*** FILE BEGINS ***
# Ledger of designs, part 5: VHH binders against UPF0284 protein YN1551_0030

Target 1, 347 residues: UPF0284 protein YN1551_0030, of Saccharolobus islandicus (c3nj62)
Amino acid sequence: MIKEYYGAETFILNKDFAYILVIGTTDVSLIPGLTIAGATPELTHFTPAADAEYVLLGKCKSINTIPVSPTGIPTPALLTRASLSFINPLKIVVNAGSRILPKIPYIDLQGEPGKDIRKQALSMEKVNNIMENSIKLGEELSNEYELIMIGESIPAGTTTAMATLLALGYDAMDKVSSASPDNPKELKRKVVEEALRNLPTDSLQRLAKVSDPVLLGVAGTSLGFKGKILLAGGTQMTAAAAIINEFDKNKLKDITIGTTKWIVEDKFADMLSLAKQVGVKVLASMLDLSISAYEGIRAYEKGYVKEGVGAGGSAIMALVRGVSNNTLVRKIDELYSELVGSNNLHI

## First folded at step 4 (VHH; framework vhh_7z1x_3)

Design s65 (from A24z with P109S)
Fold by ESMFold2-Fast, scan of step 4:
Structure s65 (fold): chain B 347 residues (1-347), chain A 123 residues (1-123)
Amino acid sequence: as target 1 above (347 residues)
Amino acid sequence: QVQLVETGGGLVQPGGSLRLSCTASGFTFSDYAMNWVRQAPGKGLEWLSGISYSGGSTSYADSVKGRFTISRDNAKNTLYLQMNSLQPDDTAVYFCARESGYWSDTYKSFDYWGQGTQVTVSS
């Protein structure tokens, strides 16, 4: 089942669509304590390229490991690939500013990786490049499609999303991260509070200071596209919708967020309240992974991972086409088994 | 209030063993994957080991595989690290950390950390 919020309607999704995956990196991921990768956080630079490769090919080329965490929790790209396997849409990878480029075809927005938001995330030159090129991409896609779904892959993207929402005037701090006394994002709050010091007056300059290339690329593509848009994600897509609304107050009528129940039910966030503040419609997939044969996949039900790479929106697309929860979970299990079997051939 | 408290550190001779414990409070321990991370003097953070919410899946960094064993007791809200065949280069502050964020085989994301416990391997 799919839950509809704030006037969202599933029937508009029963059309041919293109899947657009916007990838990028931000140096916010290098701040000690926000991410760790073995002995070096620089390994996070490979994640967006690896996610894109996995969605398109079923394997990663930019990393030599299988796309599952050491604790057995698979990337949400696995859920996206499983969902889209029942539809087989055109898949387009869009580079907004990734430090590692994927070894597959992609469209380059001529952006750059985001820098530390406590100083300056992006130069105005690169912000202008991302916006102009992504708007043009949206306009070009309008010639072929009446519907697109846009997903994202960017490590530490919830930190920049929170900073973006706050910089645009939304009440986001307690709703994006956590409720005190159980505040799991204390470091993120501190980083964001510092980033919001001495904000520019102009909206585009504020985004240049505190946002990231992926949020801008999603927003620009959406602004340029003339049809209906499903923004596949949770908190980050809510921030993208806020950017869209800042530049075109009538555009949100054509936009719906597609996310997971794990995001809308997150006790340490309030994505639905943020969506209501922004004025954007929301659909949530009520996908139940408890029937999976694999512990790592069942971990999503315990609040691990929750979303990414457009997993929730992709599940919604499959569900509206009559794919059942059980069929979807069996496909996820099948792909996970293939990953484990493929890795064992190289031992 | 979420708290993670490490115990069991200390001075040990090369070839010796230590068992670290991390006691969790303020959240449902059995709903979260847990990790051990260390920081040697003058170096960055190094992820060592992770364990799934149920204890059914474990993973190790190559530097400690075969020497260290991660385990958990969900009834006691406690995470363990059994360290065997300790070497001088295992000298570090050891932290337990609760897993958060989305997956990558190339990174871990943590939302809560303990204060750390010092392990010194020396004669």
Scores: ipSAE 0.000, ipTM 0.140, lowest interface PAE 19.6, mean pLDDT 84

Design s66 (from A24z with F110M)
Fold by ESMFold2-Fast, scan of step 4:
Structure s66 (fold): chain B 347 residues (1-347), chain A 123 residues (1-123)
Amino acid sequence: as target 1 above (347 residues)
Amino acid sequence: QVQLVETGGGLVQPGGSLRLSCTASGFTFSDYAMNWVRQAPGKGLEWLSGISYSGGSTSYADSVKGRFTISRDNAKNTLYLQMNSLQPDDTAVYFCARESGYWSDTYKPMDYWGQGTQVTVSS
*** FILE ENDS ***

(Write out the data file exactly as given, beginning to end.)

# Ledger of designs, part 5: VHH binders against UPF0284 protein YN1551_0030

Target 1, 347 residues: UPF0284 protein YN1551_0030, of Saccharolobus islandicus (c3nj62)
Amino acid sequence: MIKEYYGAETFILNKDFAYILVIGTTDVSLIPGLTIAGATPELTHFTPAADAEYVLLGKCKSINTIPVSPTGIPTPALLTRASLSFINPLKIVVNAGSRILPKIPYIDLQGEPGKDIRKQALSMEKVNNIMENSIKLGEELSNEYELIMIGESIPAGTTTAMATLLALGYDAMDKVSSASPDNPKELKRKVVEEALRNLPTDSLQRLAKVSDPVLLGVAGTSLGFKGKILLAGGTQMTAAAAIINEFDKNKLKDITIGTTKWIVEDKFADMLSLAKQVGVKVLASMLDLSISAYEGIRAYEKGYVKEGVGAGGSAIMALVRGVSNNTLVRKIDELYSELVGSNNLHI

## First folded at step 4 (VHH; framework vhh_7z1x_3)

Design s65 (from A24z with P109S)
Fold by ESMFold2-Fast, scan of step 4:
Structure s65 (fold): chain B 347 residues (1-347), chain A 123 residues (1-123)
Amino acid sequence: as target 1 above (347 residues)
Amino acid sequence: QVQLVETGGGLVQPGGSLRLSCTASGFTFSDYAMNWVRQAPGKGLEWLSGISYSGGSTSYADSVKGRFTISRDNAKNTLYLQMNSLQPDDTAVYFCARESGYWSDTYKSFDYWGQGTQVTVSS
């Protein structure tokens, strides 16, 4: 089942669509304590390229490991690939500013990786490049499609999303991260509070200071596209919708967020309240992974991972086409088994 | 209030063993994957080991595989690290950390950390 919020309607999704995956990196991921990768956080630079490769090919080329965490929790790209396997849409990878480029075809927005938001995330030159090129991409896609779904892959993207929402005037701090006394994002709050010091007056300059290339690329593509848009994600897509609304107050009528129940039910966030503040419609997939044969996949039900790479929106697309929860979970299990079997051939 | 408290550190001779414990409070321990991370003097953070919410899946960094064993007791809200065949280069502050964020085989994301416990391997 799919839950509809704030006037969202599933029937508009029963059309041919293109899947657009916007990838990028931000140096916010290098701040000690926000991410760790073995002995070096620089390994996070490979994640967006690896996610894109996995969605398109079923394997990663930019990393030599299988796309599952050491604790057995698979990337949400696995859920996206499983969902889209029942539809087989055109898949387009869009580079907004990734430090590692994927070894597959992609469209380059001529952006750059985001820098530390406590100083300056992006130069105005690169912000202008991302916006102009992504708007043009949206306009070009309008010639072929009446519907697109846009997903994202960017490590530490919830930190920049929170900073973006706050910089645009939304009440986001307690709703994006956590409720005190159980505040799991204390470091993120501190980083964001510092980033919001001495904000520019102009909206585009504020985004240049505190946002990231992926949020801008999603927003620009959406602004340029003339049809209906499903923004596949949770908190980050809510921030993208806020950017869209800042530049075109009538555009949100054509936009719906597609996310997971794990995001809308997150006790340490309030994505639905943020969506209501922004004025954007929301659909949530009520996908139940408890029937999976694999512990790592069942971990999503315990609040691990929750979303990414457009997993929730992709599940919604499959569900509206009559794919059942059980069929979807069996496909996820099948792909996970293939990953484990493929890795064992190289031992 | 979420708290993670490490115990069991200390001075040990090369070839010796230590068992670290991390006691969790303020959240449902059995709903979260847990990790051990260390920081040697003058170096960055190094992820060592992770364990799934149920204890059914474990993973190790190559530097400690075969020497260290991660385990958990969900009834006691406690995470363990059994360290065997300790070497001088295992000298570090050891932290337990609760897993958060989305997956990558190339990174871990943590939302809560303990204060750390010092392990010194020396004669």
Scores: ipSAE 0.000, ipTM 0.140, lowest interface PAE 19.6, mean pLDDT 84

Design s66 (from A24z with F110M)
Fold by ESMFold2-Fast, scan of step 4:
Structure s66 (fold): chain B 347 residues (1-347), chain A 123 residues (1-123)
Amino acid sequence: as target 1 above (347 residues)
Amino acid sequence: QVQLVETGGGLVQPGGSLRLSCTASGFTFSDYAMNWVRQAPGKGLEWLSGISYSGGSTSYADSVKGRFTISRDNAKNTLYLQMNSLQPDDTAVYFCARESGYWSDTYKPMDYWGQGTQVTVSS